This entire exercise has me thinking about the good the bad and the ugly of homeschooling, while it is gaining in acceptance and the doors to post secondary schooling are now wide open for homeschoolers; there are still a lot of misconceptions about what homeschooling is and more importantly what it isn't.
While I haven't been really active in larger homeschooling circles for a few years now, some of the concerns and questions I have heard are actually close to the same ones I was asking myself all those years ago when we first started our homeschooling life. So, I have put together a sort of open letter to anyone who feels they would like to homeschool, it is lessons learned from many years experience. It is mix of my proudest moments for my children and some of those times when you just wish you could have the moment over again to do right.
The best piece of advice I ever had with regard to homeschooling was to breathe deeply and relax. As a very type A personality, this was difficult for me to learn. Over the years I have realised the more relaxed I am, the more relaxed the kids are.
When children are young, <9 years old, do not be too concerned with formal curriculum. Children are hard wired to learn, in fact the only way to keep them from learning is to lock them away. The only thing I would do is to introduce a math curriculum, I prefer Singapore math especially for the primary grades. If you are naturally inclined to math, if you see the patterns easily and know you can pass this on to your kids, then you don't even have to do that. Numbers do not come easily to me, so I wanted to give my children a solid base in math. Essentially, this is the key to successful homeschooling, especially homeschooling younger children. Kids at this age are just so curious that they naturally turn almost everything into learning.
Know what you strengths and weaknesses are and utilize curriculum to fill in the gap.
This stage takes a lot of time on your part, but you can also help yourself by turning regular chores into learning time. Science behind canning, why weeds grow so quickly, filtering and vacuum pressure while cleaning the house. There are ways you can foster the learning without having the steady stream of questions 12 hours a day. If one of the kids was interested in say frog eggs they found in the pond. I would talk with them about it a little, explain what the mass was etc. If I had a book about the topic we could look at that for a few minutes or more depending on how much time I had. If they were still interested we would find age appropriate books during weekly library trip. Having these books around encouraged the kids to start reading. Magazines for kids are also great. If you speak to your librarian you may be able to get some of the back issues of the magazines as they have to cull back issues on a regular basis. Video resources are now much easier to utilize with things like Netflix and live streaming.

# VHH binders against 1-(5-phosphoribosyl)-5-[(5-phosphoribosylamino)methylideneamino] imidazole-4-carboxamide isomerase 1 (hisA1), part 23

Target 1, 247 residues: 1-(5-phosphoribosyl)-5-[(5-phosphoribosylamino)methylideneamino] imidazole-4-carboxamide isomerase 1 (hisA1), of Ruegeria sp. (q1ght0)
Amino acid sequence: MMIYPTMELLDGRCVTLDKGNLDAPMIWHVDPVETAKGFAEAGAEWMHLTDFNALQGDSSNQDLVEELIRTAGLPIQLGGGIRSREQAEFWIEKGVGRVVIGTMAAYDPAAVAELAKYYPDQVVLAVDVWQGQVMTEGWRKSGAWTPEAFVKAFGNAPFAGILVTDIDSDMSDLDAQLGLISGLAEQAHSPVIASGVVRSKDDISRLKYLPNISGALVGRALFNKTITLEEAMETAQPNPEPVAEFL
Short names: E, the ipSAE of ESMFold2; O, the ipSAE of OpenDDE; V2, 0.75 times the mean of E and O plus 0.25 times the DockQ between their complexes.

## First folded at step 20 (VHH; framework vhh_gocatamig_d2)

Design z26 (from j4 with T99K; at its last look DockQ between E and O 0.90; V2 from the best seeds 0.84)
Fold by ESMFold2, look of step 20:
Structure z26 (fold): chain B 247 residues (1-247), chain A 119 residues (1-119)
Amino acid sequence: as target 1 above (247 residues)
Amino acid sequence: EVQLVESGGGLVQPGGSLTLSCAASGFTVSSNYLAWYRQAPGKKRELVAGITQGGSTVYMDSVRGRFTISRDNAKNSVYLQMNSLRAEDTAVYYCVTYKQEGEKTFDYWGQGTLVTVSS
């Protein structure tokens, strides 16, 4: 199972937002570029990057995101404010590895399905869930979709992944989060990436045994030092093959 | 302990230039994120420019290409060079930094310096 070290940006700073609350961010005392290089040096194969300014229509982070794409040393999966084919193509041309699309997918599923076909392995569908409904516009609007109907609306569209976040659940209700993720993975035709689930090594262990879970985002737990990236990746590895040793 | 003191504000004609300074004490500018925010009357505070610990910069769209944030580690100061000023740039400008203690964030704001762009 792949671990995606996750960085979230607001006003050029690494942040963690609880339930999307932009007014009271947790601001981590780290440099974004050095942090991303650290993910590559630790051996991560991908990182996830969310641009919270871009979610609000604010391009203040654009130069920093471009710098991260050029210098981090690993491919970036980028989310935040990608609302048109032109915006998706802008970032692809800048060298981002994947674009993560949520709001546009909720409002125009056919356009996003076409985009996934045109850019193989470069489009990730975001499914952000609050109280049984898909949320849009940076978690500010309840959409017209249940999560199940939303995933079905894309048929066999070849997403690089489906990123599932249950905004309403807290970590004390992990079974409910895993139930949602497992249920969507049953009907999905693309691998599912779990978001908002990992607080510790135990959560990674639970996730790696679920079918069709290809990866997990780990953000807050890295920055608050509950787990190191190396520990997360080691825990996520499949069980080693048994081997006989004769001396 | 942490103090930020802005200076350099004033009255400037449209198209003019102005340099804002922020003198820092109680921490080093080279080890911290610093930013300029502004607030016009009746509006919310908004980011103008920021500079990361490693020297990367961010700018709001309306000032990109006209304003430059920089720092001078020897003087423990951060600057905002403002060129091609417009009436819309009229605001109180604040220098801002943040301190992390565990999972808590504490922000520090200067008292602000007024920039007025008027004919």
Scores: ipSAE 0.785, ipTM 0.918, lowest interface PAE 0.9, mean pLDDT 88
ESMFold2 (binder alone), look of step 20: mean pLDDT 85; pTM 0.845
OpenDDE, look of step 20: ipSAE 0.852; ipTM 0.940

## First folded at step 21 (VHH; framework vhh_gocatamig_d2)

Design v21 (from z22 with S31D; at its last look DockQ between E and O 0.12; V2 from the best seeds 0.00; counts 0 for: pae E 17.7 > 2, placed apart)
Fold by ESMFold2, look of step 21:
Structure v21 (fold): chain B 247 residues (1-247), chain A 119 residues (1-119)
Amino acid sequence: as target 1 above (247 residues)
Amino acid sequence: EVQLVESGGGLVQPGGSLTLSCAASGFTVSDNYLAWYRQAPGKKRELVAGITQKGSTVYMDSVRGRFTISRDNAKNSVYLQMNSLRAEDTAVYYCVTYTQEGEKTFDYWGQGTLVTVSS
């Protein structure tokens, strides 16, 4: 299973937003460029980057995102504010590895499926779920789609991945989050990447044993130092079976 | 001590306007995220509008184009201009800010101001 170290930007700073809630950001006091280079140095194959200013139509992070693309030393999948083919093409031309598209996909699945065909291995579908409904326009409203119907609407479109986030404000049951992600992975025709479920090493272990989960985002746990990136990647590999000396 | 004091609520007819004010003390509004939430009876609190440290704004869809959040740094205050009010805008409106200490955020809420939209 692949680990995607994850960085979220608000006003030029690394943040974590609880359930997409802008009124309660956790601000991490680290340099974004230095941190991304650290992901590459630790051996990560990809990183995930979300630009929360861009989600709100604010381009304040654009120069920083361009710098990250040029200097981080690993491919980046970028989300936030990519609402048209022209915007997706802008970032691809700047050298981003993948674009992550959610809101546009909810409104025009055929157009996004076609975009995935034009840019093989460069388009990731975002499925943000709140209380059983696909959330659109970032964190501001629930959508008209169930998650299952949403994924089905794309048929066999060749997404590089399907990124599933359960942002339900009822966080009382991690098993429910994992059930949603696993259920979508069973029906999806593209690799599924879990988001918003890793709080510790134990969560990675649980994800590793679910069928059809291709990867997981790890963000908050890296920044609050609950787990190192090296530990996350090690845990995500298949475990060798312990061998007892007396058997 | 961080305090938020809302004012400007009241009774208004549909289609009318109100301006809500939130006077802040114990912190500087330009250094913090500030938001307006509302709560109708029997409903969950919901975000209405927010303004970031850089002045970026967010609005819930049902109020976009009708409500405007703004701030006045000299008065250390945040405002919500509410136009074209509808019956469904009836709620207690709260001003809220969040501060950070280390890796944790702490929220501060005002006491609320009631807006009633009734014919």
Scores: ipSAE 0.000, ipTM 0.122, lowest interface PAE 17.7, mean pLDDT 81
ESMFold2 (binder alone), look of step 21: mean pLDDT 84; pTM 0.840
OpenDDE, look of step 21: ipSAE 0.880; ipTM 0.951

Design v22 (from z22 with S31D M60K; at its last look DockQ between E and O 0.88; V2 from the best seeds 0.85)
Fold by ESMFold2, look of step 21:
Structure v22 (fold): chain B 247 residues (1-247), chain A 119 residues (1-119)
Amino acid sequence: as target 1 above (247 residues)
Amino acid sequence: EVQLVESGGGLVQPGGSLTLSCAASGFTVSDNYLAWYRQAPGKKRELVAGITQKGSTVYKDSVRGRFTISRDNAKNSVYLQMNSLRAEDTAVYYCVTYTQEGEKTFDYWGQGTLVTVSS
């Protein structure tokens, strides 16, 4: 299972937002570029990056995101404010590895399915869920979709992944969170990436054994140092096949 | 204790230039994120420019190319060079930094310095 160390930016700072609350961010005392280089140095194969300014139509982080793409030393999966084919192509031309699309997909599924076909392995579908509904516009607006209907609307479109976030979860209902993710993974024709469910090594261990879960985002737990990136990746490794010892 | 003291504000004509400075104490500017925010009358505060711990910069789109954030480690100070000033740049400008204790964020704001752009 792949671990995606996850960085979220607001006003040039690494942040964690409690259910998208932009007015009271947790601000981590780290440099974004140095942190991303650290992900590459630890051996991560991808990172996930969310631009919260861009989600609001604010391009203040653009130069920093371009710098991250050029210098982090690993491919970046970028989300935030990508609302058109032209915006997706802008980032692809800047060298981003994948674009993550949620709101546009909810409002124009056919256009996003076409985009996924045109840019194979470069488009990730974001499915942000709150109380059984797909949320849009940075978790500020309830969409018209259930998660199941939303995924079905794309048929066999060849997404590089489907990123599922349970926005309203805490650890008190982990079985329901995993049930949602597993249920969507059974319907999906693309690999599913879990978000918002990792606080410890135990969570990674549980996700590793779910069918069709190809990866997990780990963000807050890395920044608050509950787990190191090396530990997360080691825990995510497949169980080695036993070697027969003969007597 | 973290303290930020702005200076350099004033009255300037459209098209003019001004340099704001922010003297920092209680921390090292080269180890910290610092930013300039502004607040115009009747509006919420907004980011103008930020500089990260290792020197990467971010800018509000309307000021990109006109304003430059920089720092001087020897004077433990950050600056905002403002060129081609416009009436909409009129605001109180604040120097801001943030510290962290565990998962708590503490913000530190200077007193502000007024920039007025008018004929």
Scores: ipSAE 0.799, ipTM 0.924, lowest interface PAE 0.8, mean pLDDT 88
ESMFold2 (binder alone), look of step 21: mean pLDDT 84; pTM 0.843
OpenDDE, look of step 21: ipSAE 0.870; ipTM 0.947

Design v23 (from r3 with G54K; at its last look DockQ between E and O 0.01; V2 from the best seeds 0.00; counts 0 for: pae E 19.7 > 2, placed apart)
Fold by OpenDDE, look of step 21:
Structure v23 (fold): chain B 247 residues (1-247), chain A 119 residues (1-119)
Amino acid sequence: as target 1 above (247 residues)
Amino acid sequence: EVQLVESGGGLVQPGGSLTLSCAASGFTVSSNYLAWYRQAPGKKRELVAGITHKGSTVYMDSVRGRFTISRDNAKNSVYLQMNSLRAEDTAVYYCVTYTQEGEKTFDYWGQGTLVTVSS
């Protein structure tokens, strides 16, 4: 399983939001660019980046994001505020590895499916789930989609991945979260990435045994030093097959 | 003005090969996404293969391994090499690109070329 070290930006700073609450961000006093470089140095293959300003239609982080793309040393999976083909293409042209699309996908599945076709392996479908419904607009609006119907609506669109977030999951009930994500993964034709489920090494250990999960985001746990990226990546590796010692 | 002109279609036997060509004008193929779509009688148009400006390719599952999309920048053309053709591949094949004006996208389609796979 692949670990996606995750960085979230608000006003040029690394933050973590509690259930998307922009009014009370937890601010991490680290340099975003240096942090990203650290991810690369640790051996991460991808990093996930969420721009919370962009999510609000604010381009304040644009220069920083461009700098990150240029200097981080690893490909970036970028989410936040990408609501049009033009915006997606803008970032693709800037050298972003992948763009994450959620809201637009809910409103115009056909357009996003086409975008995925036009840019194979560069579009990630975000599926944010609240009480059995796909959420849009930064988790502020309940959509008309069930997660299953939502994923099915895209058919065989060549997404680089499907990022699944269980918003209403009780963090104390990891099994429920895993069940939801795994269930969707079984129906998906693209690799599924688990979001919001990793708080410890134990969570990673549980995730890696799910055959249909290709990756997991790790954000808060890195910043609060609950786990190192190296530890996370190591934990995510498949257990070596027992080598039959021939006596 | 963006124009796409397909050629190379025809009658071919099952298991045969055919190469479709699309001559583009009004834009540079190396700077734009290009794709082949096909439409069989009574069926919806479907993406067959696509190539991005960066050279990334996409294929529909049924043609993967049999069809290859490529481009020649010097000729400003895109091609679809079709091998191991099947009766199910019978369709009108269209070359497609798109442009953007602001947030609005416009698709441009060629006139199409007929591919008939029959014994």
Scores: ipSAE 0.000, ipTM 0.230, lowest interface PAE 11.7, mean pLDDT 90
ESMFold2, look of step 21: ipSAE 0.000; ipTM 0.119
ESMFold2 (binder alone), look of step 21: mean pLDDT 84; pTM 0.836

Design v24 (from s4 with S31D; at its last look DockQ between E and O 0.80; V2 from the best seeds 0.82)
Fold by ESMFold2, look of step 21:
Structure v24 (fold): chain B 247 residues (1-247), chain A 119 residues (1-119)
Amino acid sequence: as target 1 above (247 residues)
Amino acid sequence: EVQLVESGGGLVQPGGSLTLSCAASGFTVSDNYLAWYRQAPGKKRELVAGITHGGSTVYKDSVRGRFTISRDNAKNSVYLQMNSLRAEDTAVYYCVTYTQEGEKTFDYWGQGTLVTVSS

Another thing we continue to do is to spread our school year over the entire year. So as the kids get older and started more formal curriculum, we just gave ourselves the entire year to finish the 'grade'. This gives you more time on a daily basis. Instead of trying to fit everything into several weeks you have several months.
The curriculum I chose for ages 9- 12 was usually unit study type curriculum. Roughly grades 4-7. I had a list of things they should have covered by that time, I would sit down with each child and together we would choose what they were interested in and wanted to learn about for the coming block of school time. Thankfully most unit studies offer different age ranges within the study guides.
From age 13+ we switch to more formal curriculum, science, history etc. By formal I mean curriculum with written reports, tests etc. But we still kept to the year long schedule.
These are things that worked for us, it is important to remember there is there is no one size fits all curriculum. Each child will learn differently. Many many children go through life with no curriculum at all. (gasp)! Fuelling their imagination, in my opinion, is key to lifelong learning. One of the most important things we can do as homeschooling parents is to foster a love of learning in our children. Learning is not something that starts and stops with a bell. If a love of learning, the tools to think critically and the skill to find and evaluate information were the only things my kids took away from their homeschooling I would be a very happy Mama indeed!
There is also no one size fits all method of homeschooling. Find what works for your family, relax and enjoy the chaos! It goes by much to fast. My 'children' are now 25, 23, 21, 20 and 13; and I honestly don't know how it went by so fast.
Homeschooling can be a remarkable way to raise your children. It is not for everyone. If you think it would work for your family, explore it. It is a huge commitment, and I don't know of any homeschooling parent who hasn't had the occasional sleepless night worrying. (Those nights become less frequent as you go along.) The rewards are amazing too, you will be mentoring your children as you go through your daily life. They will see how you conduct yourself, they will learn your values and model them. It allows your children to learn at their own pace, and in the learning style that works best for them. While it is a huge time commitment on the surface, it can actually be easier to schedule in family time and extracurricular activities. It gives you freedom to set your own schedule, and when it comes right down to it isn't that one of the reasons we all chose the homesteading lifestyle?
As always, if you have any questions the comments are open. Have a great day everyone! See you tomorrow for another How To Tuesday.